The park will also have a small snack shop, with a few outdoor seats, special shaded spots for those who enjoy playing backgammon and chess.

        Marianna Stepanyan, the first grade student of Psychology faculty of the Yerevan State University is one of the frequent visitors of the park. She says despite the university is in neighborhood with the huge (Oval) park, she founds the Lovers Park unique.

        “There is something in this park which attracts people and makes them to come here again and again. May be it is the unusual design, or may be a feeling, that you too live in country, where the green area is not only for business, but for its residents as well.”
        Azerbaboon: 9.000 Google hits and counting!


        • #5
          Re: Armenian Nature

          ATP's Community Tree Planting Program continues greening Armenia
          28,422 trees and shrubs already planted for spring season

          Published: Thursday June 04, 2009

          Yerevan - Armenia Tree Project has once again successfully accomplished its greening mission through its flagship Community Tree Planting Program. This spring season, tree plantings, site maintenance, and monitoring were conducted at 94 sites in 12 regions including Artsakh. Already this year, 28,422 fruit and decorative trees have been planted from seedlings grown in ATP's Karin and Khachpar nurseries.

          "This year, we decided to make it a priority to allocate trees to those communities which demonstrated exceptional motivation and a caring attitude towards these environmental restoration projects," stated ATP executive director Jeff Masarjian. "In these places where people were taking extra care in their orchards, we measured very high survival rates. In many communities the survival rate of trees was observed to be 98-99 percent."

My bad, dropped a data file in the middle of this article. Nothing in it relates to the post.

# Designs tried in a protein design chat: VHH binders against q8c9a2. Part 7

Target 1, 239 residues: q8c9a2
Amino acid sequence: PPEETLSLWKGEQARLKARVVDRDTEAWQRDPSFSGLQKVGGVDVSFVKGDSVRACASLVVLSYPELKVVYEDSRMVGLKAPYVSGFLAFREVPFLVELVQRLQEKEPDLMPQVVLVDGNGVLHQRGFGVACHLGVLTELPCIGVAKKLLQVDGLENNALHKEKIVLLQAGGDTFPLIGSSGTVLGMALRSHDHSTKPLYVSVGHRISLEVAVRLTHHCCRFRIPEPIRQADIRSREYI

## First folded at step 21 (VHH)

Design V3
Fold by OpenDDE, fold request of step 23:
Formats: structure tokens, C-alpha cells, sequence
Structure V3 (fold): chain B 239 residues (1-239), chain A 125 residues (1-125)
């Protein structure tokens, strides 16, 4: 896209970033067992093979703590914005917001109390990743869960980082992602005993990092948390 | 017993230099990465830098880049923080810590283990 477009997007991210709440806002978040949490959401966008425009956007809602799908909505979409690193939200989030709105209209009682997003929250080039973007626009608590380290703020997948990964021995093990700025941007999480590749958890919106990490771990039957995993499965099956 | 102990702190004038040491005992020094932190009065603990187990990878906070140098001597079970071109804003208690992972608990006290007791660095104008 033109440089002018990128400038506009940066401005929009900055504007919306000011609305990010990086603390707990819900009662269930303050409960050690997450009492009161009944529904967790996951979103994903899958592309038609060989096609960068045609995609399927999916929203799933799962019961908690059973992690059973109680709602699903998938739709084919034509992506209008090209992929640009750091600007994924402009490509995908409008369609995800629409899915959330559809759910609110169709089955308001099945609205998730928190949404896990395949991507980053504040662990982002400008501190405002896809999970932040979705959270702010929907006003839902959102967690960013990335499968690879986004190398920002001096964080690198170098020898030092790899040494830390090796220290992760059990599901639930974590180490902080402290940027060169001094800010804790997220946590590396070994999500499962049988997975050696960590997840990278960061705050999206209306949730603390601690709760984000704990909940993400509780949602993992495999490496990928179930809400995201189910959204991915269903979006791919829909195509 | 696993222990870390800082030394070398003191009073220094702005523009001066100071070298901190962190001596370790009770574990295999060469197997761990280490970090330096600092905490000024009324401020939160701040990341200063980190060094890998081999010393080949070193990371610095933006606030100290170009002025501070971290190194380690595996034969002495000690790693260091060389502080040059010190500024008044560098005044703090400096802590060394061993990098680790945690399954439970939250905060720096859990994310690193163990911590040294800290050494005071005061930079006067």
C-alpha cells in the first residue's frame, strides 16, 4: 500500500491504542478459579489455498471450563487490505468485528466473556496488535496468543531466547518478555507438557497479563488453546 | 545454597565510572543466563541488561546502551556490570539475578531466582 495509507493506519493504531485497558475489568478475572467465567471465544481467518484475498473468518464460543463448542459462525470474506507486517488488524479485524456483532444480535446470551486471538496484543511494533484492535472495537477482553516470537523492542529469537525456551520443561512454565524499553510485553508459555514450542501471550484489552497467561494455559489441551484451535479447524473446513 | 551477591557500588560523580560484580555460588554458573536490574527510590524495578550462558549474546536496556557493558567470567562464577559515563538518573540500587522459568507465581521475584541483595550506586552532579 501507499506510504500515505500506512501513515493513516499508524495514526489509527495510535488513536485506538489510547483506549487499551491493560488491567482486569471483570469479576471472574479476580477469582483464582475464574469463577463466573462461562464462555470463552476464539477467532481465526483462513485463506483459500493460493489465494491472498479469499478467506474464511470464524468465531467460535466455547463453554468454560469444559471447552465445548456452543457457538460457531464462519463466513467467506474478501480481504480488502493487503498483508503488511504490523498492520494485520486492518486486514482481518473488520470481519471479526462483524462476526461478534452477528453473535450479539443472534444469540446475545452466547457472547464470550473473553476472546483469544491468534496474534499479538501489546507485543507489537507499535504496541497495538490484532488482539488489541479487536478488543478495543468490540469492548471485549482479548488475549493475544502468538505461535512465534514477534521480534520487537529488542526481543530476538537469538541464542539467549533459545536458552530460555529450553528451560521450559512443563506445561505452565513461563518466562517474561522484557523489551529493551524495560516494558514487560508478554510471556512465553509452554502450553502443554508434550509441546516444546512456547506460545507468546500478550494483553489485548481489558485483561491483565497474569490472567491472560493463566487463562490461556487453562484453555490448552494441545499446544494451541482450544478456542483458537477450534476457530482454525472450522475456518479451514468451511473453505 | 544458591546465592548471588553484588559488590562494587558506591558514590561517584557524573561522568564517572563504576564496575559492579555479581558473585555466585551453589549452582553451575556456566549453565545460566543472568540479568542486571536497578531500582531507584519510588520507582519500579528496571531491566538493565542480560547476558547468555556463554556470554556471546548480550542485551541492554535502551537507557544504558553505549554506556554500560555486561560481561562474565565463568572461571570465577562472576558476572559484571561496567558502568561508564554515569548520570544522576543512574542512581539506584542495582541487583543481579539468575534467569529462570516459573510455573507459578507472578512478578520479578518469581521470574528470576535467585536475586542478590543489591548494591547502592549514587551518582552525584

"In the communities that partner with ATP, people recognize and understand the importance of our trees. The population appreciates the work that ATP does and the mission that our project has been carrying out since 1994," added Community Tree Planting Program manager Anahit Gharibyan. "In addition, local authorities express their appreciation and take responsibility when it comes to developing and beautifying their community territories, as they know that trees will provide a range of economic and environmental benefits."

          ATP participated in a number of ceremonial plantings this spring, including a tree planting with Diaspora Minister Hranush Hakobyan at the Tzitzernakaberd Genocide Memorial on April 23, and a planting in the park behind the new Paramaz Avedisian Building on the campus of American University of Armenia.

          The planting at AUA was accomplished with the assistance of staff and students, including representatives from the Acopian Center for the Environment. Twenty-five ninth-grade students and two teachers from School No. 10 also participated in the planting. The school is supported by Ed Avedisian, who is also a benefactor of AUA and ATP. A total of 497 decorative trees and shrubs were planted on the AUA site in April.

          "We have come together for one of the most important actions as part of the Paramaz Avedisian Building project and that is the tree planting and setting of the park territory behind the building. This area was used for over four years as a construction site and now the time has come to decorate and give it a face. This endeavor is essential and it would not be possible without the coordination and valuable assistance from Armenia Tree Project," emphasized construction manager Faraj Yeretsian.